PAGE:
There were emotional scenes as bereaved began the Grenfell Tower Inquiry talking about the loved ones they lost in the tragic blaze last June.
The inquiry began today with commemorations of those who perished.
The first was by Marcio Gomes who lived on the 21st floor. He managed to escape the blaze around 4AM with his wife and young daughters.
Though he tragically lost his son Logan Gomes – the youngest victim of the Grenfell fire – stillborn at seven months.
Mr Gomes described how he had to identify his young son and his wife and daughters were in comas.
His wife had been pregnant with their “little star Logan Gomes,” whose due date was August 21, 2017.
Instead he was stillborn on June 14.
Mr Gomes described the excitement of his young daughters about their new young brother whose nursery was decorated and waiting for him.
“They were extremely happy about what was coming,” said Mr Gomes. “He will always be with us in our hearts.”
The inquiry saw a photo of Logan dressed his baby clothes.
“That evening I was fortunate enough to hold my son,” said Mr Gomes, fighting back tears.
“I held my son in my arms that evening, hoping it was all a bad dream. Wishing, praying for any kind of miracle that he would just open his eyes, move, make a sound.
“As you know, that never happened.”
“He looked like he was just sleeping,” Mr Gomes told the inquiry. He went on to pay tribute to his wife Andreia:
“You never know what you are made of until you are broken. And I can tell you this – my wife – she is made of the hardest material I know. And without her strength and courage I would not be here.”
“We love our son and we always will do.”
The blaze at the 1974-built, 24 storey residential tower block owned by the Royal Borough of Kensington and Chelsea was the biggest loss of life due to fire on domestic premises since the second world war, the inquiry chair Sir Martin Moore-Bick told those gathered in South West London today.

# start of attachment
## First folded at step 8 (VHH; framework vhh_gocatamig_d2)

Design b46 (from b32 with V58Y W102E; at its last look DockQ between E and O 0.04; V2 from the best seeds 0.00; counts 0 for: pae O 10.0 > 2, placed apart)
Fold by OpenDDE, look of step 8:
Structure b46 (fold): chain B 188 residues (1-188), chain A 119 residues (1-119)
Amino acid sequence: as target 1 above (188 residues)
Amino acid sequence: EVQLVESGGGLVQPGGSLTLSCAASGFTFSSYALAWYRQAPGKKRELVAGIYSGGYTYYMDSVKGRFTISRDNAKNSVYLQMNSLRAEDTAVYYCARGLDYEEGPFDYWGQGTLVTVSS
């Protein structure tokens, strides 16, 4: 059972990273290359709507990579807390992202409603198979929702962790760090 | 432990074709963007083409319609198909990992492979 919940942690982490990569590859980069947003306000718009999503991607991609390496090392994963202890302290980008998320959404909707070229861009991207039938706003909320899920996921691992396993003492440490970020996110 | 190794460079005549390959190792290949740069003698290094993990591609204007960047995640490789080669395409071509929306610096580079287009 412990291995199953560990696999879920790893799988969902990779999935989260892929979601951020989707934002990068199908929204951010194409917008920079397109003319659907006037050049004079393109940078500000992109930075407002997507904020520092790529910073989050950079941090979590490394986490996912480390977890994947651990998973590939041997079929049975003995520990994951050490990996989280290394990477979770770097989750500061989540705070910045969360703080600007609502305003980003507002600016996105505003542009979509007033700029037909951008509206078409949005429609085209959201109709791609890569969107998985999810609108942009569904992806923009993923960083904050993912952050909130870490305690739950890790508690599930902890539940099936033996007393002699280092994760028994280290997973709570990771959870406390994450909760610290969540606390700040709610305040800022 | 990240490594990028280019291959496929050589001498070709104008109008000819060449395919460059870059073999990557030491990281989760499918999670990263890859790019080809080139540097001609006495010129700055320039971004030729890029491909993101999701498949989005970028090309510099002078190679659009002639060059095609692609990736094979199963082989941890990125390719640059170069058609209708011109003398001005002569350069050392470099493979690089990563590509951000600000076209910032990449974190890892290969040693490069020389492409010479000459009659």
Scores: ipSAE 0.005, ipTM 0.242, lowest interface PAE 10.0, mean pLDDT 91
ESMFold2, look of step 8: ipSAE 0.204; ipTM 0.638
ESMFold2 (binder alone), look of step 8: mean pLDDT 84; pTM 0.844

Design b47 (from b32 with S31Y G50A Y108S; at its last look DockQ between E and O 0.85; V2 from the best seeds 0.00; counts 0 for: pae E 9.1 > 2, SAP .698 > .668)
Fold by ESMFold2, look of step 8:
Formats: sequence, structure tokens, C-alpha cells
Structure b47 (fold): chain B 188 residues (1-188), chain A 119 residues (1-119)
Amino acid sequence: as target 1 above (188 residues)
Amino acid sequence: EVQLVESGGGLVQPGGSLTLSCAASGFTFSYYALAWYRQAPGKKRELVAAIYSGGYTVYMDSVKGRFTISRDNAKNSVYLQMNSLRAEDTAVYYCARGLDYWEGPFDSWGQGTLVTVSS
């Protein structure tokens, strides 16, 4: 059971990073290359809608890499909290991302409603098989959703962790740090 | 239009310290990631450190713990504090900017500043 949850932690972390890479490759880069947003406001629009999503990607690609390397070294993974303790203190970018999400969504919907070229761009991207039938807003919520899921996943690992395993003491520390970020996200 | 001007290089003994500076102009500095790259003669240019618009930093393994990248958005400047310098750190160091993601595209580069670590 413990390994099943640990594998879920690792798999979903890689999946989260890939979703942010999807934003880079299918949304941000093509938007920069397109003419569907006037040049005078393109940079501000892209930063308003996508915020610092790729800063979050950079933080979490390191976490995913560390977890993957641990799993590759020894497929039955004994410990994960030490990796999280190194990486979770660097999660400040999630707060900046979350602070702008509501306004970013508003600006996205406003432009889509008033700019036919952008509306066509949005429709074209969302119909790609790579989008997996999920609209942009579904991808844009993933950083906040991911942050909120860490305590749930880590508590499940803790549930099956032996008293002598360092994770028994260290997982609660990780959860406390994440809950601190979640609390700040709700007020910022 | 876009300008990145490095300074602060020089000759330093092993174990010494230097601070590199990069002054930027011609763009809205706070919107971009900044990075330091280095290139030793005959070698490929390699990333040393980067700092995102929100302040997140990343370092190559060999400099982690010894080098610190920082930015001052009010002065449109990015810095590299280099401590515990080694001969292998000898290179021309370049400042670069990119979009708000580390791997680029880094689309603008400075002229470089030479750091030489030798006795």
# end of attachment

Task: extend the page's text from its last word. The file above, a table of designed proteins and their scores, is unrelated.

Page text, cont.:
Counsel to the inquiry Richard Millett described how on 14 June 2017 a fire broke out in the kitchen of the fourth floor. Within minutes the fire had spread to the cladding that had been placed around the building and across it to the top of the building.
The fire claimed the lives of 72 women, men and children.
“There is no greater agony than bearing an untold story inside you,” said Millet quoting Maya Angelou.
The first stage of the inquiry chaired by retired judge Sir Martin Moore-Bick, commemorating those who died is taking place at the Millennium Gloucester hotel, in South Kensington.
The tributes in statements read by relatives and video recordings are expected to last for nine days.
Though some of the bereaved have been too upset to give their responses to the inquiry.
Other core participants to the inquiry are still unable to get visas from the Home Office to address the inquiry. The Independent today reports several relatives who are still waiting to be allowed by the Home Office to address the inquiry.
The next stages will be in Holborn, where the night of the fire itself and the roles of the emergency services will be examined.
This will be followed by an in-depth look at events that led up to the blaze.
Labour’s shadow home secretary Diane Abbott accused the government of failing the bereaved who still have not been granted visas to be at the inquiry, saying that it should not be difficult to grant a handful of visas.
She also insisted that the inquiry should examine how residents’ safety concerns were ignored.
She told Radio 4’s Today programme: “There are issues about Grenfell, over and above the cladding and so on, about why no one listened…
“Why they were almost abandoned. We need to dig down and find out why those people weren’t listened to.
“Had they been listened to before the fire, the fire would not have happened. It is all about giving people a voice.
“They said over and over that there would be this type of disaster, and tragically this disaster happened.”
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